Digital Citizen – The Precarious Subject, is a new group exhibition curated by Alessandro Vincentelli at the BALTIC Centre for Contemporary Art. This diverse collection of work draws on the imagination of contemporary artists to inspire a conversation on ideas of citizenship in the digital age. The evolution of the human identity against a backdrop of a fast-moving and dangerous modern world is the theme running through each section of the exhibition, questioning more traditional definitions of community and nationalism.
This is a dense body of work demanding the consideration of extensive information: certainly, the scope for progression in this digital age seems endless, but we are also reminded of the data and opinion that now saturates our lives. The space is dim, stark and bleak, illuminated by screens and projections, a reflection of the ‘New Dark Age’ James Bridle warns us of.
Bridle’s ‘Citizen Ex’ (2015) explores a new interpretation of citizenship, based on the physical location of the websites we visit (‘algorithmic citizenship’), rather than the country of origin. As disturbing cases of revoked citizenship hit the headlines, it is pertinent to highlight the changing nature of citizenship and the influences of the internet upon areas of public policy and law. The cynical efficiency of systems that track us as we navigate networks, argues Bridle, directly affects the progress of social cohesion and democratic expressions.
The sinister story of ‘Sashko’ in Kate Stonehill’s ‘Fake News Fairytale’ (2018) demonstrates the power wielded recklessly by anonymous fingers clicking and tapping across the globe, exploited by morally dubious authority figures and money-men. The juxtaposition of the childlike soundtrack of a fairytale with the real-life political consequences that fake news has encouraged is mesmerising: everyone loves a story; the tragedy is that this one is true. The irony of sitting alone on a bench, cocooned in headphones, exploring themes of society, community and citizenship is not lost on me, and that is the challenge this exhibition seeks to confront.
Daniela Ortiz’s powerful statement on nationality, ‘Jus Sanguinis’ (‘The Right of the Blood’) (2016) made for uncomfortable viewing: the vulnerability of the pregnant Peruvian artist undergoing a blood transfusion, voice wavering, arms bared, connected to a slightly breathless Spanish citizen was deeply affecting. In this work, Ortiz openly rejects the law that will declare her Spanish-born child an immigrant.
Immigration, along with the plight of refugees, is referenced throughout the exhibition. The collaborative practice, They Are Here, have worked with several local citizenship groups in the North East, inviting often-marginalised communities to script their own fictional headlines and subvert the power associated with mainstream news production. In a layered and intricate video, ‘We Help Each Other Grow’ (2017), They Are here work with Tamil refugee, Thiru Seelan, who expresses the trauma of his journey through a traditional Bharatanatyam dance, and in doing so challenges perceptions of traditional boundaries.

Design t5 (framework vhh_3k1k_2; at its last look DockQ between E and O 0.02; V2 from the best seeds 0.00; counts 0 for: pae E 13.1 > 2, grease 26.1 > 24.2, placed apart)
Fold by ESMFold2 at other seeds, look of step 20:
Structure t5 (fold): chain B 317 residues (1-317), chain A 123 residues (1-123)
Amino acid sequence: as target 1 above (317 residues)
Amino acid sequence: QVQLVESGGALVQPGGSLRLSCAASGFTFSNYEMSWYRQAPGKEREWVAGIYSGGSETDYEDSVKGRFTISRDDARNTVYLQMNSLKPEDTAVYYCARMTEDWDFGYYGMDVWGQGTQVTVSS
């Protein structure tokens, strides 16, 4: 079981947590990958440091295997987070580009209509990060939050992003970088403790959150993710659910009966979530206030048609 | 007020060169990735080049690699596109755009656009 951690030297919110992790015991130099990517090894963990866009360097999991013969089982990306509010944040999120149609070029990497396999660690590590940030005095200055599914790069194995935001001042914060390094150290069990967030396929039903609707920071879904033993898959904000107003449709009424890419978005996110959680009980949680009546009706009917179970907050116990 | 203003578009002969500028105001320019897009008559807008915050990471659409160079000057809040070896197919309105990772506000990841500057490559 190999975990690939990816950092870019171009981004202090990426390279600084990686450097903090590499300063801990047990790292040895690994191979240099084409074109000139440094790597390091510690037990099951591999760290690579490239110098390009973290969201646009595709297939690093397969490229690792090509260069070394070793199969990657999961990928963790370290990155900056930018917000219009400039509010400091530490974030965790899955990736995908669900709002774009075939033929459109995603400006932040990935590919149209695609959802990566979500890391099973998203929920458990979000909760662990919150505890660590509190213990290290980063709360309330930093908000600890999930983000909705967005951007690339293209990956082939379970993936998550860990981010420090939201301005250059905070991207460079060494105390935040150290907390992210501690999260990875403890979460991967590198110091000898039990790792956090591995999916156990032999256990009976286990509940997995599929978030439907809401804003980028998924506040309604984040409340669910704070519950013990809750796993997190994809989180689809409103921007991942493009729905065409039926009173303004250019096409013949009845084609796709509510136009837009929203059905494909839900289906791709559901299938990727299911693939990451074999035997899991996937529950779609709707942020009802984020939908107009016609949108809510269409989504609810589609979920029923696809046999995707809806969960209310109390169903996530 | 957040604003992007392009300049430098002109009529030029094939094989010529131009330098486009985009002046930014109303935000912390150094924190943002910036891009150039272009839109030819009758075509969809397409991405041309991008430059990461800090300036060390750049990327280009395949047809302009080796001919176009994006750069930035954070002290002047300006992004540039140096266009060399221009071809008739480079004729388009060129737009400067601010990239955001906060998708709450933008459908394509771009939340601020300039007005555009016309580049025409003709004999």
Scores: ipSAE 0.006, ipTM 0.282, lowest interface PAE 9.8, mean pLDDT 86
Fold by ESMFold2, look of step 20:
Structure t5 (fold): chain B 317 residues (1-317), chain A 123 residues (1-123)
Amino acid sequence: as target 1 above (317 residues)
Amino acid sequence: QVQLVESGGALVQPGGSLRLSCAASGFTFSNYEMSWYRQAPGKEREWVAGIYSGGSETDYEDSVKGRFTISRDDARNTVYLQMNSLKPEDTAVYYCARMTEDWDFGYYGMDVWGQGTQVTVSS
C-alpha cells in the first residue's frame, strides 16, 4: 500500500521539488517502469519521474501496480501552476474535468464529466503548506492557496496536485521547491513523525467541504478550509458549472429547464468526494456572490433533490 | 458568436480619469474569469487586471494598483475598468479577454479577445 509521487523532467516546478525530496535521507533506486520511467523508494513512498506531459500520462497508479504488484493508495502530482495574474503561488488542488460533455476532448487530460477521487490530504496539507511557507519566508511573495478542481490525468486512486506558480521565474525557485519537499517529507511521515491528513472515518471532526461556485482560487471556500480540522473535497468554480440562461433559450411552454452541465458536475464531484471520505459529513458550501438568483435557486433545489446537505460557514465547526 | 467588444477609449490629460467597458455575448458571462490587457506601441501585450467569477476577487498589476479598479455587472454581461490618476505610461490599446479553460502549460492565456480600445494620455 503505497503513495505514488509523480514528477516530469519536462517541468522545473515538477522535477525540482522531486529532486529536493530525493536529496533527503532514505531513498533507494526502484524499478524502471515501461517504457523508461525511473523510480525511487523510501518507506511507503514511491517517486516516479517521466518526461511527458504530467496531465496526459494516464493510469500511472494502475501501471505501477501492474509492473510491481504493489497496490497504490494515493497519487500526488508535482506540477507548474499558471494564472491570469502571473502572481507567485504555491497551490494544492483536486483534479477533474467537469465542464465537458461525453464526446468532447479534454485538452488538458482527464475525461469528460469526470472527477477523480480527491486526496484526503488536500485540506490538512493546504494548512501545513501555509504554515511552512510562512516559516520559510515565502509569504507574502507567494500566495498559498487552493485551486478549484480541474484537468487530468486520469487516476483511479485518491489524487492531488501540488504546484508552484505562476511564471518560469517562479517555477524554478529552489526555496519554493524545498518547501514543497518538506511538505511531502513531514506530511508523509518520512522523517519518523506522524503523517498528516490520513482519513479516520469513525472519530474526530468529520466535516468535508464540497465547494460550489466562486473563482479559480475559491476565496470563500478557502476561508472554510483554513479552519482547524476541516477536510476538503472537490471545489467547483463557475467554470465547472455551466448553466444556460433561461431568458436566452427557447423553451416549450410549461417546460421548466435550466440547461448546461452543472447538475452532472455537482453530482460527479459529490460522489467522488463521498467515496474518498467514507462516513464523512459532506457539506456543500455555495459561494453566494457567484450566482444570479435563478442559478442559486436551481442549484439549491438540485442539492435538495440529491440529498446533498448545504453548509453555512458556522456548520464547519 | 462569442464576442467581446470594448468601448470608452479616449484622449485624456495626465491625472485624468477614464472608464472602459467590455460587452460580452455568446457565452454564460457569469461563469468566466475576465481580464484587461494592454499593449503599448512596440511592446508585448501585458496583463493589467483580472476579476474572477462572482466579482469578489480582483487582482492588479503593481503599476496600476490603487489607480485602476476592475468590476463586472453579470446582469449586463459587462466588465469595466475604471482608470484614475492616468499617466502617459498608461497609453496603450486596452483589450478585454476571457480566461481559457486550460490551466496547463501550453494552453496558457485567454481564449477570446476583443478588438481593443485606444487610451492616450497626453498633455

Elsewhere in this substantial body of work, optimism can be sought in Jonas Staal’s ‘New Unions (Third Draft III)’ (2018), a vast map illustrating the rise in social movements and new models of political assembly. As traditional political parties crumble, Staal explores the swelling evolution of pan-European solidarity movements. Laura Grace Ford’s text commission, ‘Ordnance Arms, Canning Town, November 2018’ (2019), is a tale of belonging, a hymn to forgotten streets and characters living on the edge. Contrasted with her grainy images of East London, her dreamlike narrative is immersive and beguiling.
The influence of gaming is demonstrated in Petra Szeman’s intriguing tutorial exploring digital realms, and this theme continues in Alan Butler’s dual-screen video installation, ‘On Exactitude in Science’ (2017). Butler references the virtual worlds in Grand Theft Auto in his sweeping, panoramic shots.
Peering through the windows of Peter Hanmer’s surreal, apocalyptic installation, ‘Plato’s Lair’ (Redux) (2019), I feel a bleak sense of foreboding at the enormity of our virtual world and its possibilities. Yet simultaneously, there is the promise of hope and regeneration. Vincentelli has accumulated a provocative and innovative body of work. This is a timely reminder of the fragility of truth, that we must question the information we absorb and adapt to the technological changes taking place at speed all around us. As Hanmer himself writes, ‘We are forever learning, unlearning, forgetting’.
Digital Citizen – The Precarious Subject, BALTIC Centre for Contemporary Art, Gateshead, 25 January 2019 – 16 June 2019
Caro Fentiman is a writer and musician living in Northumberland.